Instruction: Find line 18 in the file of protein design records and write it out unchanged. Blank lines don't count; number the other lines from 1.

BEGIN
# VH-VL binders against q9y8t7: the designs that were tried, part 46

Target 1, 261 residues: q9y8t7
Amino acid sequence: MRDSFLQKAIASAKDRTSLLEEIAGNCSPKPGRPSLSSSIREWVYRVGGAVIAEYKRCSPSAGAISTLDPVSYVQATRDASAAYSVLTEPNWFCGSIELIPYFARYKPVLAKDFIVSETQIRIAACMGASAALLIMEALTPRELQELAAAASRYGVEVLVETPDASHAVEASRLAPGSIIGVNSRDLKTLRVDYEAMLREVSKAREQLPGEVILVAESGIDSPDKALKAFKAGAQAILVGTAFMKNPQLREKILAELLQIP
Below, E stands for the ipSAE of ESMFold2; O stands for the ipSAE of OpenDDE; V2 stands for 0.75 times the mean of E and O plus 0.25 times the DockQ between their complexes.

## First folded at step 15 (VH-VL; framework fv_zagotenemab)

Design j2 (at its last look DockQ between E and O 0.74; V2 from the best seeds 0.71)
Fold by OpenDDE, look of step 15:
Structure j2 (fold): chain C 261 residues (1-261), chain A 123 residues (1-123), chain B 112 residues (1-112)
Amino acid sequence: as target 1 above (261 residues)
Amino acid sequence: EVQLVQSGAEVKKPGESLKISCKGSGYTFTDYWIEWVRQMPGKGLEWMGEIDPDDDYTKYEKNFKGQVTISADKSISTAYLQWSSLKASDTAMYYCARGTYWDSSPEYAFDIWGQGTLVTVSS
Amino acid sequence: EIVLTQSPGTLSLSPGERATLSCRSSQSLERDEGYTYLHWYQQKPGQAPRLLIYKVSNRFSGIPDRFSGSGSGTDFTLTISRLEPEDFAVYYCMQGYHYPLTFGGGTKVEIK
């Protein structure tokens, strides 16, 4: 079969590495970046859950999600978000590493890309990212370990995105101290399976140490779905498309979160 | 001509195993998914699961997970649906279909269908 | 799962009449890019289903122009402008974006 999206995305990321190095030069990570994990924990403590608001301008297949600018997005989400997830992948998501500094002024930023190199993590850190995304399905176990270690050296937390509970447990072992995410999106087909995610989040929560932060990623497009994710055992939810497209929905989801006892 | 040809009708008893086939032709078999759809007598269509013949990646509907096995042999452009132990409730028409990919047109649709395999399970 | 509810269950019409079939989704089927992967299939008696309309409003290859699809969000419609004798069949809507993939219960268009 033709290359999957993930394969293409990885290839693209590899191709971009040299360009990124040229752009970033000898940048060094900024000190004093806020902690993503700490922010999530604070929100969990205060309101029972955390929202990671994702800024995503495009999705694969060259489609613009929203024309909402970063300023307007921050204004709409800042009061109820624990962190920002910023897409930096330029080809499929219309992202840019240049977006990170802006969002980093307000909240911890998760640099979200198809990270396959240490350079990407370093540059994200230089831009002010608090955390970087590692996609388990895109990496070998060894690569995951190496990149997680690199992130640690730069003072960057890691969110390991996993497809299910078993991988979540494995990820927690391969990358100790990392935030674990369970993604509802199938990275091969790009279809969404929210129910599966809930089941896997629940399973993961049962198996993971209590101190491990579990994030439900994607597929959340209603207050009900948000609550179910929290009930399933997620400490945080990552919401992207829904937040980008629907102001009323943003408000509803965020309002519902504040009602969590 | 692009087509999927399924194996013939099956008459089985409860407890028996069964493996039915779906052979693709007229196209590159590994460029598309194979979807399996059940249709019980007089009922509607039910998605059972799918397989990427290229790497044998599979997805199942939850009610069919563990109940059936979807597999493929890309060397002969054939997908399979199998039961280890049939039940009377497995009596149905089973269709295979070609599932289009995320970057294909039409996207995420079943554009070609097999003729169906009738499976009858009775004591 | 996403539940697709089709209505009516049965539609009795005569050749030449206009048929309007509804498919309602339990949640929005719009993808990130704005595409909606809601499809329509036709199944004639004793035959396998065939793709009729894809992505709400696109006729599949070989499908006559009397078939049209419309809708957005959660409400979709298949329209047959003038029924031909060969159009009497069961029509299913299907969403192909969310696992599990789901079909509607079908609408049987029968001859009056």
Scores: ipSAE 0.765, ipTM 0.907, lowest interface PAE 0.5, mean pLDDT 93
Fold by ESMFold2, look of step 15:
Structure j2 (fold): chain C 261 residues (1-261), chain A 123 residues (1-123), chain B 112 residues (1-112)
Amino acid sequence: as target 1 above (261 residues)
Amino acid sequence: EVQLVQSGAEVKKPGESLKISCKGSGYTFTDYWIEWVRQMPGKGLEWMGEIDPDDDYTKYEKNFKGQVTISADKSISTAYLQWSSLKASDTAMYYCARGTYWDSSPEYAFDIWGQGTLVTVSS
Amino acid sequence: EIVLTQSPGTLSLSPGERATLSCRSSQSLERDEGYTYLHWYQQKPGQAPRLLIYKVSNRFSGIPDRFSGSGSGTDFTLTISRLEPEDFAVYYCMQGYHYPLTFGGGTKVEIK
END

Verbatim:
Amino acid sequence: EIVLTQSPGTLSLSPGERATLSCRSSQSLERDEGYTYLHWYQQKPGQAPRLLIYKVSNRFSGIPDRFSGSGSGTDFTLTISRLEPEDFAVYYCMQGYHYPLTFGGGTKVEIK